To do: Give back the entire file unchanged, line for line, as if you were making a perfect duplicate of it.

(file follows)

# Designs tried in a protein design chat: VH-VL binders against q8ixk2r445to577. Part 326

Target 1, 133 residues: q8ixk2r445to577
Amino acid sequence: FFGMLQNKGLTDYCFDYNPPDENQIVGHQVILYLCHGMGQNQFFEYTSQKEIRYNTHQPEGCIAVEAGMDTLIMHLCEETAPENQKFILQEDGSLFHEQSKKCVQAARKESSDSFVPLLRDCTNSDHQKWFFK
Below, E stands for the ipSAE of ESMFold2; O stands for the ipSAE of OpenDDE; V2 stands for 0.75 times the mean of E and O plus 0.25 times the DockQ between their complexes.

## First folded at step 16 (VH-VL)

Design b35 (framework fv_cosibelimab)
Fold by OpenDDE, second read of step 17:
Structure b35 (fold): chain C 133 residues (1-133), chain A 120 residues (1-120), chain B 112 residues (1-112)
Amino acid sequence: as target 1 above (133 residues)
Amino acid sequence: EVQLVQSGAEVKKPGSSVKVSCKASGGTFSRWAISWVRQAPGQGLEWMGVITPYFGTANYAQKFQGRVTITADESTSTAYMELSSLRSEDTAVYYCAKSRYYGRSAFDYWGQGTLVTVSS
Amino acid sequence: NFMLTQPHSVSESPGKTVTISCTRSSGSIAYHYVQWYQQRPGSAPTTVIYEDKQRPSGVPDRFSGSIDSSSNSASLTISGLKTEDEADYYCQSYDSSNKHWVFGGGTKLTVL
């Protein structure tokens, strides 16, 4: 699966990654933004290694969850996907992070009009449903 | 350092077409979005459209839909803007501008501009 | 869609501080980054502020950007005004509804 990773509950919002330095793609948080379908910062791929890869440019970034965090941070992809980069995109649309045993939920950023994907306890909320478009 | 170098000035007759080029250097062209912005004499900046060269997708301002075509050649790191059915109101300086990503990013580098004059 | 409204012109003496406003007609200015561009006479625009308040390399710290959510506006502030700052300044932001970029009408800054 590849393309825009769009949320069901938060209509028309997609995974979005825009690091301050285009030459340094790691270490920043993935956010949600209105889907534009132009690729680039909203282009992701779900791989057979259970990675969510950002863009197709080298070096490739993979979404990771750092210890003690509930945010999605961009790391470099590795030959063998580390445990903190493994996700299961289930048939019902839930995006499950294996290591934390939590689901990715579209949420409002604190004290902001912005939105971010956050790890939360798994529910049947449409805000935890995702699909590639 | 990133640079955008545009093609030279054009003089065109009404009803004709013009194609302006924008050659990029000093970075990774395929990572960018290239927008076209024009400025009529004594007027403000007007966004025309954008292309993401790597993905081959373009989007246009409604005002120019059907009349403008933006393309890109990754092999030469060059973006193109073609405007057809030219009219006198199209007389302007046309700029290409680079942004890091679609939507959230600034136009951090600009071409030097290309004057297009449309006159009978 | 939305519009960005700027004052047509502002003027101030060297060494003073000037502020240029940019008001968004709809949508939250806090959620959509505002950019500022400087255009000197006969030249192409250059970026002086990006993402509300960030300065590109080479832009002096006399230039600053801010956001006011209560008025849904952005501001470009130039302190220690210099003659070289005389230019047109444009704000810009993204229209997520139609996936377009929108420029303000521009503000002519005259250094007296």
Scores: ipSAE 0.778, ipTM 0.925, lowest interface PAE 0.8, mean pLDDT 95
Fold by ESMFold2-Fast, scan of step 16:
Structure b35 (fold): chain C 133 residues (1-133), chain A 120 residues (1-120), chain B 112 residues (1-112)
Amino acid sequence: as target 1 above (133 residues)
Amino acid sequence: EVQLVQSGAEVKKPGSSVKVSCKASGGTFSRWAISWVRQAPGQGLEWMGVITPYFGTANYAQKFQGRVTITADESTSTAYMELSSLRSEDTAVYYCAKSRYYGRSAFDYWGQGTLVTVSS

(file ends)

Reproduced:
# Designs tried in a protein design chat: VH-VL binders against q8ixk2r445to577. Part 326

Target 1, 133 residues: q8ixk2r445to577
Amino acid sequence: FFGMLQNKGLTDYCFDYNPPDENQIVGHQVILYLCHGMGQNQFFEYTSQKEIRYNTHQPEGCIAVEAGMDTLIMHLCEETAPENQKFILQEDGSLFHEQSKKCVQAARKESSDSFVPLLRDCTNSDHQKWFFK
Below, E stands for the ipSAE of ESMFold2; O stands for the ipSAE of OpenDDE; V2 stands for 0.75 times the mean of E and O plus 0.25 times the DockQ between their complexes.

## First folded at step 16 (VH-VL)

Design b35 (framework fv_cosibelimab)
Fold by OpenDDE, second read of step 17:
Structure b35 (fold): chain C 133 residues (1-133), chain A 120 residues (1-120), chain B 112 residues (1-112)
Amino acid sequence: as target 1 above (133 residues)
Amino acid sequence: EVQLVQSGAEVKKPGSSVKVSCKASGGTFSRWAISWVRQAPGQGLEWMGVITPYFGTANYAQKFQGRVTITADESTSTAYMELSSLRSEDTAVYYCAKSRYYGRSAFDYWGQGTLVTVSS
Amino acid sequence: NFMLTQPHSVSESPGKTVTISCTRSSGSIAYHYVQWYQQRPGSAPTTVIYEDKQRPSGVPDRFSGSIDSSSNSASLTISGLKTEDEADYYCQSYDSSNKHWVFGGGTKLTVL
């Protein structure tokens, strides 16, 4: 699966990654933004290694969850996907992070009009449903 | 350092077409979005459209839909803007501008501009 | 869609501080980054502020950007005004509804 990773509950919002330095793609948080379908910062791929890869440019970034965090941070992809980069995109649309045993939920950023994907306890909320478009 | 170098000035007759080029250097062209912005004499900046060269997708301002075509050649790191059915109101300086990503990013580098004059 | 409204012109003496406003007609200015561009006479625009308040390399710290959510506006502030700052300044932001970029009408800054 590849393309825009769009949320069901938060209509028309997609995974979005825009690091301050285009030459340094790691270490920043993935956010949600209105889907534009132009690729680039909203282009992701779900791989057979259970990675969510950002863009197709080298070096490739993979979404990771750092210890003690509930945010999605961009790391470099590795030959063998580390445990903190493994996700299961289930048939019902839930995006499950294996290591934390939590689901990715579209949420409002604190004290902001912005939105971010956050790890939360798994529910049947449409805000935890995702699909590639 | 990133640079955008545009093609030279054009003089065109009404009803004709013009194609302006924008050659990029000093970075990774395929990572960018290239927008076209024009400025009529004594007027403000007007966004025309954008292309993401790597993905081959373009989007246009409604005002120019059907009349403008933006393309890109990754092999030469060059973006193109073609405007057809030219009219006198199209007389302007046309700029290409680079942004890091679609939507959230600034136009951090600009071409030097290309004057297009449309006159009978 | 939305519009960005700027004052047509502002003027101030060297060494003073000037502020240029940019008001968004709809949508939250806090959620959509505002950019500022400087255009000197006969030249192409250059970026002086990006993402509300960030300065590109080479832009002096006399230039600053801010956001006011209560008025849904952005501001470009130039302190220690210099003659070289005389230019047109444009704000810009993204229209997520139609996936377009929108420029303000521009503000002519005259250094007296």
Scores: ipSAE 0.778, ipTM 0.925, lowest interface PAE 0.8, mean pLDDT 95
Fold by ESMFold2-Fast, scan of step 16:
Structure b35 (fold): chain C 133 residues (1-133), chain A 120 residues (1-120), chain B 112 residues (1-112)
Amino acid sequence: as target 1 above (133 residues)
Amino acid sequence: EVQLVQSGAEVKKPGSSVKVSCKASGGTFSRWAISWVRQAPGQGLEWMGVITPYFGTANYAQKFQGRVTITADESTSTAYMELSSLRSEDTAVYYCAKSRYYGRSAFDYWGQGTLVTVSS